It feels like just yesterday I was stepping up as Baronial Seneschal, but at the same time passing it on with the Office and Barony in good standing feels like a weight off the shoulders. There were tough times and fun times and overall I learnt a lot and can only hope the process hasn’t made me too bitter and jaded.

That’s it for now, I should hopefully have some more updates to this website soon, I’m reworking all my A&S and looking at developing some basic rapier guides – no promises on a date but stay tuned.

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Meerkats invade Krae Glas

A week ago I had the pleasure of being part of the Meerkat advance strike force into the Barony of Krae Glas. We crossed the border in the dead of night and proceeded to advance into the Barony. Our totally not prepared victims met us on the Saturday as we proceeded to run a rapier training day, full of fighting, teaching, coaching and just general tom-foolerly. In addition, we had the pleasure of being taught by several notables from Krae Glas, so the education-invasion wasn’t entirely one-sided.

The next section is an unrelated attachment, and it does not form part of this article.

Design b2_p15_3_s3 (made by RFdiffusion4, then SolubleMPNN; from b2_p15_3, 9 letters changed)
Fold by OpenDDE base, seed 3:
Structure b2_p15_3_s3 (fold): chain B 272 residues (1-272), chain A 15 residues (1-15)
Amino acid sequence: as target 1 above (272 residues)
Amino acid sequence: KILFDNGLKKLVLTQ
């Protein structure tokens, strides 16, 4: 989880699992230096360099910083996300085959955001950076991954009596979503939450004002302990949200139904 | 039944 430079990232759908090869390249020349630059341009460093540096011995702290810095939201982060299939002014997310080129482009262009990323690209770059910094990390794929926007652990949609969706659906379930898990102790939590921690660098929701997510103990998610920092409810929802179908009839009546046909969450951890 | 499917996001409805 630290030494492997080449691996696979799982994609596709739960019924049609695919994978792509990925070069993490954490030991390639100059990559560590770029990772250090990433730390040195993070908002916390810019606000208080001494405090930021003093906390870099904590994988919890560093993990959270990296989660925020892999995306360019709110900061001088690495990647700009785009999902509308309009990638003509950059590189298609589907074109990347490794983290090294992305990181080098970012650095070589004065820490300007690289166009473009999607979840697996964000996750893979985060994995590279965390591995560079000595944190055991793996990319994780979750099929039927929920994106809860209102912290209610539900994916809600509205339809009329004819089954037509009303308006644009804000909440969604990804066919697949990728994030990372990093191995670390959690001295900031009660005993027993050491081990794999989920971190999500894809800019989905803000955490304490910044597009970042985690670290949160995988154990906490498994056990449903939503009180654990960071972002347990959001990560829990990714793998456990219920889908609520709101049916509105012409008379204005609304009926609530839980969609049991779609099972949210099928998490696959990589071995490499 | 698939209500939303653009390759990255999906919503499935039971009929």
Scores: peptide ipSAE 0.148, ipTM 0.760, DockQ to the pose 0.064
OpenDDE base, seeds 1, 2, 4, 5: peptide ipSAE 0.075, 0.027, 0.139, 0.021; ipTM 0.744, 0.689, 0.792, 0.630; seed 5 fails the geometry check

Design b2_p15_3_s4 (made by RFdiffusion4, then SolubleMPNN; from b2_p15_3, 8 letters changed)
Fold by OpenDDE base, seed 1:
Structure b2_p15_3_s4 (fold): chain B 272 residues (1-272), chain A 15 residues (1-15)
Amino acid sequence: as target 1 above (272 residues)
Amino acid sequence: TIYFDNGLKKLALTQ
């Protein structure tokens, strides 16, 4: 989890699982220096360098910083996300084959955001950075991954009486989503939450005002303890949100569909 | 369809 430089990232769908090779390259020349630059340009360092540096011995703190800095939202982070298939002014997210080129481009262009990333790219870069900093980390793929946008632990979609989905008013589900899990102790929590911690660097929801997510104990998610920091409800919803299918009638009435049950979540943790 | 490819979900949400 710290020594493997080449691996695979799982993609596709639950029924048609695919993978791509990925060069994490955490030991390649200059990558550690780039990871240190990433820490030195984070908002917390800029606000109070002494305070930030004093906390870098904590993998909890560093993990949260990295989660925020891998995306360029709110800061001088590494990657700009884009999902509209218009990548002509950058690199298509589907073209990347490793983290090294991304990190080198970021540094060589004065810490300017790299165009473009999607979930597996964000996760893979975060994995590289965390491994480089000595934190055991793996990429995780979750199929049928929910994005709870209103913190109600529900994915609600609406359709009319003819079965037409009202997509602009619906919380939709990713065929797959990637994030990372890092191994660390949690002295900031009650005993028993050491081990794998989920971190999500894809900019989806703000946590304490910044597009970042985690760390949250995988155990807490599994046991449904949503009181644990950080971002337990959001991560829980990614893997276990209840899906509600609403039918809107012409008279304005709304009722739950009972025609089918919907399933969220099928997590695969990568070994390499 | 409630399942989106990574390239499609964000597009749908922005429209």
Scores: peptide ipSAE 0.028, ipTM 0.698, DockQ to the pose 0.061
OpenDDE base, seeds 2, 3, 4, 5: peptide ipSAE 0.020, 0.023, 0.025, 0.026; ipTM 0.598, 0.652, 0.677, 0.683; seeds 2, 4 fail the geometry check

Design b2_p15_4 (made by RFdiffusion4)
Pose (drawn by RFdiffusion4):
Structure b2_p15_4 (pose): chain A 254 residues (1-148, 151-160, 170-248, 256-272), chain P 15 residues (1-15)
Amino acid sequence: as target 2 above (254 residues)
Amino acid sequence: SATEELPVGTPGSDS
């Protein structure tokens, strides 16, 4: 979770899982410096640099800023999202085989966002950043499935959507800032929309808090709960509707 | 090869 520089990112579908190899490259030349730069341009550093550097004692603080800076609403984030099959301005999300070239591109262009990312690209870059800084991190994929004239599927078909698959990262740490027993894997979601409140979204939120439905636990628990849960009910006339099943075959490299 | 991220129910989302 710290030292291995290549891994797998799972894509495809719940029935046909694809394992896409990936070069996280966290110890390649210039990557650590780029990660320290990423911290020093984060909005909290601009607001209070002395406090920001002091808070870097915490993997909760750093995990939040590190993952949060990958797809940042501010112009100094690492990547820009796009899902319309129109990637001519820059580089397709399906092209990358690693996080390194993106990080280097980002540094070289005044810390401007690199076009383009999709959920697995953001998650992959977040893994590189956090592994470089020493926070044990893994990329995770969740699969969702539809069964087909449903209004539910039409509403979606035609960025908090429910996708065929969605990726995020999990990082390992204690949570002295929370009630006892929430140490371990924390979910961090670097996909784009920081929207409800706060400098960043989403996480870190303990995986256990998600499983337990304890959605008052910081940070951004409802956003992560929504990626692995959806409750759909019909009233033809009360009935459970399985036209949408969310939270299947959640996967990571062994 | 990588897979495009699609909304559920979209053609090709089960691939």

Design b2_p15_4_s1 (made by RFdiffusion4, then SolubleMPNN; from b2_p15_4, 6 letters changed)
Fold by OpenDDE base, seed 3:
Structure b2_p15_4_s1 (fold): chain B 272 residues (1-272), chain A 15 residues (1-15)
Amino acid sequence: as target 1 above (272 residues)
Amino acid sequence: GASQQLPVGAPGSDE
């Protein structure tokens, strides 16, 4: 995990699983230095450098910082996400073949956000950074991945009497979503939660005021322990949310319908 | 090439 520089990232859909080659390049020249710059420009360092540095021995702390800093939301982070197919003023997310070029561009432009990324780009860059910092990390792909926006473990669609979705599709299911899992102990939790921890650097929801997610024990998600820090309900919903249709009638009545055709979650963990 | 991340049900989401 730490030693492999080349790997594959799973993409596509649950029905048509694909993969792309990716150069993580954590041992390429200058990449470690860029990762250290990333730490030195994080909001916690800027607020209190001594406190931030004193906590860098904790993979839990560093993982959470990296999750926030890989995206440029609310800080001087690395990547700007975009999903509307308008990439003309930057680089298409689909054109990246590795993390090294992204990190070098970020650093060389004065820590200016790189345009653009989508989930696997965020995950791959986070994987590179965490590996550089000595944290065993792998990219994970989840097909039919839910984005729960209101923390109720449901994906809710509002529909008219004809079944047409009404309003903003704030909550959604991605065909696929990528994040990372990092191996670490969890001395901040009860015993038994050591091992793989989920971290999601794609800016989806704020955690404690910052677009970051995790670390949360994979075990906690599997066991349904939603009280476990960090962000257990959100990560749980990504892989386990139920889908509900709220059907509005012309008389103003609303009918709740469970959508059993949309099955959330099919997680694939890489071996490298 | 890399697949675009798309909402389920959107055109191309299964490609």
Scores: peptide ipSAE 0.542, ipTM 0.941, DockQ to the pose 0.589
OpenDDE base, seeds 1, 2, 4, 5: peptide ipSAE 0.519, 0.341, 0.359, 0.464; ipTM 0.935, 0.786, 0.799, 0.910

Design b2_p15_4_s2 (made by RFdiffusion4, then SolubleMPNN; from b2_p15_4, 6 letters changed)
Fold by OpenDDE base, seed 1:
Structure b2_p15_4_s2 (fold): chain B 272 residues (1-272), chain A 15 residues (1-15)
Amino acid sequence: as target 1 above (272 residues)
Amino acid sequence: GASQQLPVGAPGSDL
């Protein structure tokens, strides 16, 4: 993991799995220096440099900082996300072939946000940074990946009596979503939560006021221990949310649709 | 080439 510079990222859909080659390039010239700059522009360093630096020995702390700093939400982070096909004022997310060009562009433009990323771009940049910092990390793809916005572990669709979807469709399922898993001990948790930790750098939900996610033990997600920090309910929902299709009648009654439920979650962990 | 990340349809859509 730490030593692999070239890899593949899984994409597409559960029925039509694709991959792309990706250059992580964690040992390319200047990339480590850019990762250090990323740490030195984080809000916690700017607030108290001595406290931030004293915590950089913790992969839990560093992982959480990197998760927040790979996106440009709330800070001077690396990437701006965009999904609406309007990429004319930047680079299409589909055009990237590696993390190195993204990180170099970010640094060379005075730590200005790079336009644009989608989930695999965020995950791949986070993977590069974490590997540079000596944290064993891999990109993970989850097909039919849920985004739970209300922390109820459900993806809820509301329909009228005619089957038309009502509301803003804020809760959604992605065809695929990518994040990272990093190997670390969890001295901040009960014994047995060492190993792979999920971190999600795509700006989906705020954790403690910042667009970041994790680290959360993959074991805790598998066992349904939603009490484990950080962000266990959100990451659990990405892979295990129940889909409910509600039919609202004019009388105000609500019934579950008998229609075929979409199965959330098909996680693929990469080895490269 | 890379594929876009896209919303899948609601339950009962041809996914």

On the Sunday, after what felt like the worlds longest drive, we reached the Hamlet of Grœnahólar within the Barony of Krae Glas and proceeded to be entertained by very pretty horses and skilled riders. It happened to be my first event watching equestrian and I found it very entertaining. Master Yevan held the field against two fighters from Krae Glas, eventually moving into a full on team melee, after which we began the challenge tournament. Eastern fighters were encouraged to challenge Meerkats with three passes per challenge, different weapon combinations each pass.

There was an offhand severed hand, war chicken and pig among the usual dagger, buckler, rotella, longsword suspects.

The forces of the East narrowly defended their lands with their Baronial Rapier Champion taking the day.

Overall it was a great trip full of great hospitality in a great Barony. I’ll be visiting again and looking forward to the fights.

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That time I drank my way on to the Stewarding team

This year was my third festival and probably one of the most intense events of my SCA career. It began, innocently enough, arriving early on Sunday to help setup. After getting my gear sorted for the night and helping my camp with their tents, it began to flood with wind, rain and hail. My compatriots ended up leaving for warmer accommodations which left me without anything to do – always a dangerous situation. So, I warmed myself up by helping push bogged cars off site. Many hands, light work and all that.